Xanthe Doesn't Need Linker Hacking Now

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I finally got around to dusting off the code for Xanthe to test if it can work without linker hacking, now, too. Short answer: yes. I had to add an implementation of memcmp for the freestanding build, but other than that, all I had to do was throw away the linker hacking steps in the Makefile. Apart from the linker scripts for building the disk images, Xanthe now just compiles normally with -betterC.

Also, the old build was about twice as big as it needed to be because the media files were being packed into the binary twice for no good reason. That doesn’t seem to be a problem any more with the latest dmd.

How Inheritance and Polymorphism Work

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I’ve promised to write a blog post about the DIY polymorphic classes implementation in Xanthe, the experimental game I once wrote for bare-metal X86. But first, I decided to write a precursor post that explains how polymorphism and inheritance work in the first place.

The Seto Inland Sea Trip, Part 2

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This is the second part of my backpacking trip through the Seto Inland Sea.

The Seto Inland Sea Trip, Part 1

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I like exploring. A few months ago I finished a major contract, so I took the opportunity to do an adventure I’ve wanted to do for some time: backpacking across the Seto Inland Sea in Japan and exploring its tiny little rural islands.

(Warning: this post is image-heavy.)

Using the Bourne Shell as a Cheap and Nasty Templating Language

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Sometimes you need a really simple way to generate parameterised text without pulling in a full-blown templating language as a dependency — for example, when writing an install script that needs to generate a simple configuration file. Using the classic *nix Bourne shell that’s installed on practically every *nix system is one option. To be honest, it can be a terrible option, but it often gets simple jobs done, so I think it’s a trick worth remembering.

Look, Ma! betterC Without Linker Hacking!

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Version 2.079 of the DMD compiler has just been released with improvements to the -betterC flag. I just gave it a try, and the D code I linked into a C executable with some horrible linker hacking in 2016 now works without any linker hacking at all. There’s still some more stuff to test out when I get around to it, but, hey, here’s some progress:

The Catch-22 of Risk-Averse Organisations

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Markets are supposed to make corporations efficient, so if you do consulting, you have to wonder why so many organisations (both private and government) are so absurdly dysfunctional. The way I see it, there’s no real paradox: organisations are pushed by both forces of efficiency (like market forces) and forces of dysfunction (like political drama). Corporations are only efficient if the forces of efficiency are stronger.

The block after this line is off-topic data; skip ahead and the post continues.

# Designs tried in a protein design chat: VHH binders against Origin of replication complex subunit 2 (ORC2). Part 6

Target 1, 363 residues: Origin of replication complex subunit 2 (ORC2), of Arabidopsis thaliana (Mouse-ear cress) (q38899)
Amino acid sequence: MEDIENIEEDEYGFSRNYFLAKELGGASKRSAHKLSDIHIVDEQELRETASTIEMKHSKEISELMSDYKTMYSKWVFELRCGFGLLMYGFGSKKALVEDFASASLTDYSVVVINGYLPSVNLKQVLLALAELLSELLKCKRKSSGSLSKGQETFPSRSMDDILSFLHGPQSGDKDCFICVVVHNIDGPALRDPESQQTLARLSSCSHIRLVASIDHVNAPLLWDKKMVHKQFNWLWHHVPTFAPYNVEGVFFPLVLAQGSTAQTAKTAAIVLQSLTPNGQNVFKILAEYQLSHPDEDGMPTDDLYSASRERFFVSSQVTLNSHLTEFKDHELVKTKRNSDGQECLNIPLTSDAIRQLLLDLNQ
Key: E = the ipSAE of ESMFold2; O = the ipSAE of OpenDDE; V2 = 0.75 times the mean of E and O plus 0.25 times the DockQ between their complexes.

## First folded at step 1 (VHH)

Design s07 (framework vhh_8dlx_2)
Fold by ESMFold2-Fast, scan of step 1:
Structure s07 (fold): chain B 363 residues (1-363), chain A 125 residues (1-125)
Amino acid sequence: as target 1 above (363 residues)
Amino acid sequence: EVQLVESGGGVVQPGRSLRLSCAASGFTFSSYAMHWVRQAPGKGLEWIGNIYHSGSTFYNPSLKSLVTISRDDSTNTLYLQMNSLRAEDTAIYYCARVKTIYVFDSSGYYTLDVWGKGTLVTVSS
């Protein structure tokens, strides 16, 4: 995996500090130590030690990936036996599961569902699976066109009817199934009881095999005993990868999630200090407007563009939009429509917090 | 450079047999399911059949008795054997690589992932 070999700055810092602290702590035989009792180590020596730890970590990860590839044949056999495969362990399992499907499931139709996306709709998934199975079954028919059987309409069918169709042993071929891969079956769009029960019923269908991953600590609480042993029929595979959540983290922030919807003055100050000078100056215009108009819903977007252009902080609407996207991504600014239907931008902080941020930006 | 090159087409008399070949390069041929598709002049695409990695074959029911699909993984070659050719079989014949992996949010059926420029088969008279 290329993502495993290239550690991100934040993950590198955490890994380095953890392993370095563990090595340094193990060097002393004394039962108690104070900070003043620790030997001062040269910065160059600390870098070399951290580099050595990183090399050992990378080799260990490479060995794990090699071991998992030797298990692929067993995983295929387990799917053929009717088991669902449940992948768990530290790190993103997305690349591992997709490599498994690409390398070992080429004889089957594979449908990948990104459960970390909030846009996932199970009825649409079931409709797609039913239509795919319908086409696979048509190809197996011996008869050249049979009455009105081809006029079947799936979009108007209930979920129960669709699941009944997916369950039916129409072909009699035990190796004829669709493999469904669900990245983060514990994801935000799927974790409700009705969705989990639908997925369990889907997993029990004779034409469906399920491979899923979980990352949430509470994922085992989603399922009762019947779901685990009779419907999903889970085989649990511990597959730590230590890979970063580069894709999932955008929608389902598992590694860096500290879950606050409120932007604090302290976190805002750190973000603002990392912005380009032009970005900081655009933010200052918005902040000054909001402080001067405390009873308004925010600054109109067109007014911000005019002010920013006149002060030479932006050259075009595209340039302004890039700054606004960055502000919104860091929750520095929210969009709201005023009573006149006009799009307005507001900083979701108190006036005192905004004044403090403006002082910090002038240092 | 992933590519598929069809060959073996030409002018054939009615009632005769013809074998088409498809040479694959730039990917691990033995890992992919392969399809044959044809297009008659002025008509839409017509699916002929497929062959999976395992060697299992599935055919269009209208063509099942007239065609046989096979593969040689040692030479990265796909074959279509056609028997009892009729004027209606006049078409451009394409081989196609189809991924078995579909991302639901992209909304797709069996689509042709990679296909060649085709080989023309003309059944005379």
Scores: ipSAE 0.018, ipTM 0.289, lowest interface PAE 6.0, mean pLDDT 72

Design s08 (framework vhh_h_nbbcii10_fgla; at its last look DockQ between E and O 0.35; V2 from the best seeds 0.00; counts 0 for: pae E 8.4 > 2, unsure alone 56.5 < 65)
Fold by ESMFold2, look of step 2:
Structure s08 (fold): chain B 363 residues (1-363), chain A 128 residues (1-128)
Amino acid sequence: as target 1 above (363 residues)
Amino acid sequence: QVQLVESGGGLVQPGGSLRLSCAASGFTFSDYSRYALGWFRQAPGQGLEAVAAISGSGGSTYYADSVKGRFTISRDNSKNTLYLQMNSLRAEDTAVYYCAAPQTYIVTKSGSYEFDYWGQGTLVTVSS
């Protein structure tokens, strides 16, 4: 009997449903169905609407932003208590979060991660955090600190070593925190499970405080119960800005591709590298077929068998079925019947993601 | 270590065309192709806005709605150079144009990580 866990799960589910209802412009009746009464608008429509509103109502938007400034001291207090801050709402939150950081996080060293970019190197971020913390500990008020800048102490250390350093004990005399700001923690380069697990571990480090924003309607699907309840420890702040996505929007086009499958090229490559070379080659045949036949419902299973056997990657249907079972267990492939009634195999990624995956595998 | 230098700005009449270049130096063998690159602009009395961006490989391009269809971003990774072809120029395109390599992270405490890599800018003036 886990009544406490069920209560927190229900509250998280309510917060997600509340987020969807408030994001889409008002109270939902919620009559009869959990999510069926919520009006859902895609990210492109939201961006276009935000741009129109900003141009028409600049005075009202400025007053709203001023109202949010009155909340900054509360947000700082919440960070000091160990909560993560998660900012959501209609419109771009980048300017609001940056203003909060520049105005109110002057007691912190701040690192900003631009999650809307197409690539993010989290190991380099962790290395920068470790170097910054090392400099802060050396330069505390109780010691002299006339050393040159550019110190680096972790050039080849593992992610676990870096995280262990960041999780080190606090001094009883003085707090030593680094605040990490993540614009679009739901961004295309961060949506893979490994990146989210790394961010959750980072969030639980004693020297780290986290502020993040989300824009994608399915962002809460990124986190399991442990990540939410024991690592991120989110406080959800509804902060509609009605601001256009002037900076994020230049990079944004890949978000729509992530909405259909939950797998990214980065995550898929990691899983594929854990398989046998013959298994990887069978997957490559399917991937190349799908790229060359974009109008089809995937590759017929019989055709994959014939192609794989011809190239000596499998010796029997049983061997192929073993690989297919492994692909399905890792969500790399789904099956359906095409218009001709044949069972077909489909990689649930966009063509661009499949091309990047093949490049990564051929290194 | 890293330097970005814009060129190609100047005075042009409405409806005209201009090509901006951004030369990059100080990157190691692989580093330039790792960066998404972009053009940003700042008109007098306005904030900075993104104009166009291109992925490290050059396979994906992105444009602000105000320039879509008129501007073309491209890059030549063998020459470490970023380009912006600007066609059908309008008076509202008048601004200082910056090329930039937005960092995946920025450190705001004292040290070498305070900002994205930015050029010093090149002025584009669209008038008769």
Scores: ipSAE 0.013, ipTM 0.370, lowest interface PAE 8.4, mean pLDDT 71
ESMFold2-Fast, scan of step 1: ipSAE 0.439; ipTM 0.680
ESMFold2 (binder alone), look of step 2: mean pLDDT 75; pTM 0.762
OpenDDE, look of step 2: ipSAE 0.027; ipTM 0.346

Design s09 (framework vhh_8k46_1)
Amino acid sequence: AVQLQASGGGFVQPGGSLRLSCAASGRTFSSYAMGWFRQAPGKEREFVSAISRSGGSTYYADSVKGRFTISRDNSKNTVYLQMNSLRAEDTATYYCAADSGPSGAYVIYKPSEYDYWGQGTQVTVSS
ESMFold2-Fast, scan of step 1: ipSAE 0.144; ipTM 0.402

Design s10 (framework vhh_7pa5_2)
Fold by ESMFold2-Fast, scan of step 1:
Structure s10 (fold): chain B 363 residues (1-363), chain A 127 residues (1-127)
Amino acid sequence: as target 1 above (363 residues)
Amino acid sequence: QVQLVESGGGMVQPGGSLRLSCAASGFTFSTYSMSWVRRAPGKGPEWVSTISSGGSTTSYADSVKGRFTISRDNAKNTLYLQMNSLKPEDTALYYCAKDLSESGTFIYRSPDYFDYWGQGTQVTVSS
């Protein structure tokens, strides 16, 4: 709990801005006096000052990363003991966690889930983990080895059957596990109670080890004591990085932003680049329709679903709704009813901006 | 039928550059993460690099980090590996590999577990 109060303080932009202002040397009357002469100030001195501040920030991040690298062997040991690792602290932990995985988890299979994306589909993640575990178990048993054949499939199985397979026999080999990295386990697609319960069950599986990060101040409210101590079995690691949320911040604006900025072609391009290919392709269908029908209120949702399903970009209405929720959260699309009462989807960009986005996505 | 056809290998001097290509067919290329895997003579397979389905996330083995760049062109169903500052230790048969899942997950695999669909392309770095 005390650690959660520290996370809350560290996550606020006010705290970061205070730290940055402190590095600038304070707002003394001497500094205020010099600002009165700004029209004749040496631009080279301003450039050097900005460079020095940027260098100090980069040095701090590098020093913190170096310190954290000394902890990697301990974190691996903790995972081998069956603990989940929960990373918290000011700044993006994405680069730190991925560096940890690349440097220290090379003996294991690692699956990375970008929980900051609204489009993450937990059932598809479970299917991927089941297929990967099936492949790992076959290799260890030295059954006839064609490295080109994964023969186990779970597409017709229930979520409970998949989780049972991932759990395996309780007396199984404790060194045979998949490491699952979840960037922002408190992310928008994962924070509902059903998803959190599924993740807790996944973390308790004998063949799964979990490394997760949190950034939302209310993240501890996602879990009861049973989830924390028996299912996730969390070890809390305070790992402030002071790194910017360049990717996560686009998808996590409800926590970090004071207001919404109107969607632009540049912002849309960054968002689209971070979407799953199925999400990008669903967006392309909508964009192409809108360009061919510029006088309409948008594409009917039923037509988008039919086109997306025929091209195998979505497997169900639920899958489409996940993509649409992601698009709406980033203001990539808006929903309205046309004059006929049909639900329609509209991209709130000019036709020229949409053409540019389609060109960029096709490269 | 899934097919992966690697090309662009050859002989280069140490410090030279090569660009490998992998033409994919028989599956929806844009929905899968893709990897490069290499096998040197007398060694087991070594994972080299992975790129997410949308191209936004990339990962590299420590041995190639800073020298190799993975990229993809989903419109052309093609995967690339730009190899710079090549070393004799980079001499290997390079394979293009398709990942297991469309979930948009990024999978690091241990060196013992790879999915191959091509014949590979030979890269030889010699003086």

There are many forces of dysfunction that can affect an organisation, but there’s one that’s particularly important for risk-averse organisations (like banks and large government departments). Whenever I see people in an organisation doing something that doesn’t make any sense, I always ask if this catch-22 can explain it:

Every risk-averse organisation needs someone to take the initiative to eliminate risks. But in a risk-averse organisation, that’s exactly what no one does.

Popular Web Servers Compared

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Here’s a comparison of the web servers I’ve used the most.

Making a Compile-time Brainfuck Compiler in D (translation)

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NB: This post is just a translation (with some extra comments by me). Credit goes to the original and the C code generator that inspired it.

Relational Databases Considered Incredibly Useful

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A year ago I worked on a web service that had Postgres and Elasticsearch as backends. Postgres was doing most of the work and was the primary source of truth about all data, but some documents were replicated in Elasticsearch for querying. Elasticsearch was easy to get started with, but had an ongoing maintenance cost: it was one more moving part to break down, it occasionally went out of sync with the main database, it was another thing for new developers to install, and it added complexity to the deployment, as well as the integration tests. But most of the features of Elasticsearch weren’t needed because the documents were semi-structured, and the search queries were heavily keyword-based. Dropping Elasticsearch and just using Postgres turned out to work okay. No, I’m not talking about brute-force string matching using LIKE expressions (as implemented in certain popular CMSs); I’m talking about using the featureful text search indexes in good modern databases. Text search with Postgres took more work to implement, and couldn’t do all the things Elasticsearch could, but it was easier to deploy, and since then it’s been zero maintenance. Overall, it’s considered a net win (I talked to some of the developers again just recently).